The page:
Valve has come up with a brand new update for Steam that allows its users on remote PCs to try out local multiplayer games together.
To be precise, that’s what it’s even named Play Together—and it’s ready to be tried out now to Steam beta participants.
Remote Play Together, which was unveiled to developers just a few days ago through the Steamworks site, allows Steam friends to try together in games that are usually just restricted to local or split-screen multiplayer.
Valve said the system allows a maximum of four players, ” and possibly even more if the conditions are perfect,” and only the host has to actually have the game and have it downloaded.
The rest of them will stream the game through Steam Remote Play, earlier called the In-Home Streaming.
After bringing out the game, the host can hand out invites through the “Remote Play Together” facility from the friend’s list in the Steam Overlay; when they click accept, their controllers will start to act as though they’re connected into the host’s PC, and everyone will be linked through voice chat.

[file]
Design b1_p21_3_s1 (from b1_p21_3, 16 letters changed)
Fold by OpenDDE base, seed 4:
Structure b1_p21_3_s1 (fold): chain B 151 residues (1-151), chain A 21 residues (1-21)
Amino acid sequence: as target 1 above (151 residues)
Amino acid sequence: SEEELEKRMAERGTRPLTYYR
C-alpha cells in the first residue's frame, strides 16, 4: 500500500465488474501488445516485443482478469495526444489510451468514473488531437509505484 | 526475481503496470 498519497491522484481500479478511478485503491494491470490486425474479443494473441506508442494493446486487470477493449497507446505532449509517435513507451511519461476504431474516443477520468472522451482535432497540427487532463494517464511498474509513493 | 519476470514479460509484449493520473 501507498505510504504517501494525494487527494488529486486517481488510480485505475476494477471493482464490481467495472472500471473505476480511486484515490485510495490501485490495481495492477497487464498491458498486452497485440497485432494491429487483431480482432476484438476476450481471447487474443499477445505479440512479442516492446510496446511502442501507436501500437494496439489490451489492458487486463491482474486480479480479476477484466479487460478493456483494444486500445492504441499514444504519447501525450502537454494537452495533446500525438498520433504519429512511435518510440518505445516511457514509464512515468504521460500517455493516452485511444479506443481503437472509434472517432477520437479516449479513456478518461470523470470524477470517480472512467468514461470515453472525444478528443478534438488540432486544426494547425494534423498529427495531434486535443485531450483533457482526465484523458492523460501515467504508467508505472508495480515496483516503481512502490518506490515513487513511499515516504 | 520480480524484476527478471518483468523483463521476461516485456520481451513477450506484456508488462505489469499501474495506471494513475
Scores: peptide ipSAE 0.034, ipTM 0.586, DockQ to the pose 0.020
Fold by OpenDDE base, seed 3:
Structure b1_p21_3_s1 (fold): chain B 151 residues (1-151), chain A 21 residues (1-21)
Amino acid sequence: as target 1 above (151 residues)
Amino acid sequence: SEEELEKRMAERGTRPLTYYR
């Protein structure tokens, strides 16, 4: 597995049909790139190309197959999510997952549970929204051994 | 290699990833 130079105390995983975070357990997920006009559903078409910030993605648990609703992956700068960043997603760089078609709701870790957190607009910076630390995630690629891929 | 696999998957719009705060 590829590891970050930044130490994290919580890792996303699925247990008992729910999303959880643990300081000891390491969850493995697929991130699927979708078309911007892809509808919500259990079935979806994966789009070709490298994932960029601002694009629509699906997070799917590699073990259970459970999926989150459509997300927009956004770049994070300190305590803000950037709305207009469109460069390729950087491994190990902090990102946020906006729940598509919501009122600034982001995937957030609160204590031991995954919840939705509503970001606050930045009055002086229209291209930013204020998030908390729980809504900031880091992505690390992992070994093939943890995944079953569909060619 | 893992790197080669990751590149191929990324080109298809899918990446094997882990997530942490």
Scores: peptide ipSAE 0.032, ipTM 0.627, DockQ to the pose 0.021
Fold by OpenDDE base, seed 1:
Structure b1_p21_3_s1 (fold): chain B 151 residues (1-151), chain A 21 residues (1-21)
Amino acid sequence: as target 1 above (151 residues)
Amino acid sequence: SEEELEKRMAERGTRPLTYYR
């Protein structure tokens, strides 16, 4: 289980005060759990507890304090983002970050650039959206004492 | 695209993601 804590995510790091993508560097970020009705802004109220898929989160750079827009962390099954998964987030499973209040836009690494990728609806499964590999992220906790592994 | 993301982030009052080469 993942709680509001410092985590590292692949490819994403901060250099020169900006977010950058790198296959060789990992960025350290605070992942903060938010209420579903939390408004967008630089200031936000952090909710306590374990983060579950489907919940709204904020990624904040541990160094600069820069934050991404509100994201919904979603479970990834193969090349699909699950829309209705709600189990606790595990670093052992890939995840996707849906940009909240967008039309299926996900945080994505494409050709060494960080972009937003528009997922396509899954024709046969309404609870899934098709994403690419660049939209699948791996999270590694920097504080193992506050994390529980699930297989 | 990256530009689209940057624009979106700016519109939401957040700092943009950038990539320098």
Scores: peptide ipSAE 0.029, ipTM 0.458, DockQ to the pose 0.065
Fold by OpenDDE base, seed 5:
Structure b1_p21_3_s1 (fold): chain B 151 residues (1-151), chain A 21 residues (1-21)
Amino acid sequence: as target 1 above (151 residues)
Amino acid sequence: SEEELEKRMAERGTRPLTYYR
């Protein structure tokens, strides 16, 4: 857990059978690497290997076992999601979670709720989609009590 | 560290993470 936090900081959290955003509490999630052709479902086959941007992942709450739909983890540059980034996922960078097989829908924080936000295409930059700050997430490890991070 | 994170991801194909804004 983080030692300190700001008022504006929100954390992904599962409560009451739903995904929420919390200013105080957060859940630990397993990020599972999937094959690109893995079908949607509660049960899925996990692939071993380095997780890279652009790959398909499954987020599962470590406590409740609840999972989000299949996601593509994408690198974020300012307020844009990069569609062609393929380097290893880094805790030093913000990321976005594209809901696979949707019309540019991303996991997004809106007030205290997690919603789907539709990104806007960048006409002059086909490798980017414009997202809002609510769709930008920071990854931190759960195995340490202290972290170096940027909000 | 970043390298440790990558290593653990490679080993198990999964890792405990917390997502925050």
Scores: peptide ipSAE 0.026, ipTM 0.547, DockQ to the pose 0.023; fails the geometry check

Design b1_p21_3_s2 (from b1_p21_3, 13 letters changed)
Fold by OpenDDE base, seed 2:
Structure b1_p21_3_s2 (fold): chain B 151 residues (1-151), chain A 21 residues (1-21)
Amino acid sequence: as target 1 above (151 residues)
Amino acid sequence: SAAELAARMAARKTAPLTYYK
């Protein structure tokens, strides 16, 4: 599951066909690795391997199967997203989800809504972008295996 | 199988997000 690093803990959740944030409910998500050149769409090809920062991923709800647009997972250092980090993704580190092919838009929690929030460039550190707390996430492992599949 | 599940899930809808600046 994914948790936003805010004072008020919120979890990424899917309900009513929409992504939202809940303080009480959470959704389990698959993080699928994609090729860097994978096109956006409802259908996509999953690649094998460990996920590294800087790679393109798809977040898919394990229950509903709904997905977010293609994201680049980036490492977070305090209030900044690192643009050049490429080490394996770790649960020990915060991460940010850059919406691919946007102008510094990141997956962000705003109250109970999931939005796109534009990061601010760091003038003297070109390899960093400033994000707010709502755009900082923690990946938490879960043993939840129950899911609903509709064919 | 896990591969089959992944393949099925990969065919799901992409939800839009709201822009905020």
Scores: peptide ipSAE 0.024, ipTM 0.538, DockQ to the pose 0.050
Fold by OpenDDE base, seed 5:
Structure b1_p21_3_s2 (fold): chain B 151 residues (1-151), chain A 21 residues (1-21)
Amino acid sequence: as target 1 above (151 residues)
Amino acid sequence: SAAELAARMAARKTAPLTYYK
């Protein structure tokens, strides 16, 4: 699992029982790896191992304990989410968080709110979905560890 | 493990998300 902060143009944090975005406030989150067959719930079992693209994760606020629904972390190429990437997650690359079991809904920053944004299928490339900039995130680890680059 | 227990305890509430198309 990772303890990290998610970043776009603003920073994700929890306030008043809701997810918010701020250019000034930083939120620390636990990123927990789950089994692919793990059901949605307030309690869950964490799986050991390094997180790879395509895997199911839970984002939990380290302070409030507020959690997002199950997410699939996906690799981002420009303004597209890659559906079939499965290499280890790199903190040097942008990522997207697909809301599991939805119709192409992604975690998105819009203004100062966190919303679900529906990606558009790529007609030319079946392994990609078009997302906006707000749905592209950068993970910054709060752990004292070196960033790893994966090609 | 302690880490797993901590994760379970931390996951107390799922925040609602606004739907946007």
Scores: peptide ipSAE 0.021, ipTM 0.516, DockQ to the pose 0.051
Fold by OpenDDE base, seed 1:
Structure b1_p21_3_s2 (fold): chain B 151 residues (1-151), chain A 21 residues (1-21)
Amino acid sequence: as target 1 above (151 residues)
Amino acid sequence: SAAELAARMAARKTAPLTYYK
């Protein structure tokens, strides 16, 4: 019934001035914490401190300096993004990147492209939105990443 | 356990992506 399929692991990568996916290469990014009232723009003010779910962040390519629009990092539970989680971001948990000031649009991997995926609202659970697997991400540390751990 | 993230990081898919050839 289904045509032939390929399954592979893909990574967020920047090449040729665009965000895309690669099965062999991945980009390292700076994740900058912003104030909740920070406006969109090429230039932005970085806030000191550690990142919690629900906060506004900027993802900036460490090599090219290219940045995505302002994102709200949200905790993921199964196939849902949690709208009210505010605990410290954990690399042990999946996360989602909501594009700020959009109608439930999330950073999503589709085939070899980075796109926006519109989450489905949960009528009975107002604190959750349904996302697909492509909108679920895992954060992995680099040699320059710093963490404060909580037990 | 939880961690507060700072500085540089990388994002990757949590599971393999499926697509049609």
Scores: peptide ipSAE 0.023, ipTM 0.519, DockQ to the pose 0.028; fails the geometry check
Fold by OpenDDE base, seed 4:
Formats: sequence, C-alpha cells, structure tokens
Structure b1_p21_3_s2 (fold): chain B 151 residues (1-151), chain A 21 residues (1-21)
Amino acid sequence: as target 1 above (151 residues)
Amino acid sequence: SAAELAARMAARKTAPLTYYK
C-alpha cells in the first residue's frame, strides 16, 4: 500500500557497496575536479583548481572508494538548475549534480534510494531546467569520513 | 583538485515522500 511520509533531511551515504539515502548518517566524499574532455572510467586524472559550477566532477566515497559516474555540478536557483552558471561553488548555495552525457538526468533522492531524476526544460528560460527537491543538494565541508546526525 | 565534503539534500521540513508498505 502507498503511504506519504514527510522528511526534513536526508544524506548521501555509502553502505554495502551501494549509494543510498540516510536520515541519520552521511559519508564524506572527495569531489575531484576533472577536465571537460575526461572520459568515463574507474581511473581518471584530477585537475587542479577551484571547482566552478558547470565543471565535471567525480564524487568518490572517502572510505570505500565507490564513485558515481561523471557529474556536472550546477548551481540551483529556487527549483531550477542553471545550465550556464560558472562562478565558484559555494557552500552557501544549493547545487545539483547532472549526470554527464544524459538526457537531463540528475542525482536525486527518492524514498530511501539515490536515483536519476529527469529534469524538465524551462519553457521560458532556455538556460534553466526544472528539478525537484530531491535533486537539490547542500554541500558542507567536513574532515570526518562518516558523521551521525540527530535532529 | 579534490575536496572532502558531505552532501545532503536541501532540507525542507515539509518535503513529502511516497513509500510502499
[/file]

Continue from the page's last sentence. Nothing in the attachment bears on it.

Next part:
To ensure there are no mishaps and bad conduct, only the game is can be accessed by the other players, not desktops “or other super-secret things,” Valve said.
Remote Play Together kind of sounds a bit too long for a name. It certainly does, but this is the kind of update that puts Steam head and shoulders above other storefronts.
How well it pans is yet to be seen (the host would apparently have a huge speed advantage), but there’s a lot of talent in the idea of opening up Steam’s local multiplayer games to people who aren’t in the same area, which is most of us.
Other specs, such as Parsec, don’t have the pluses of being built into the system we already use.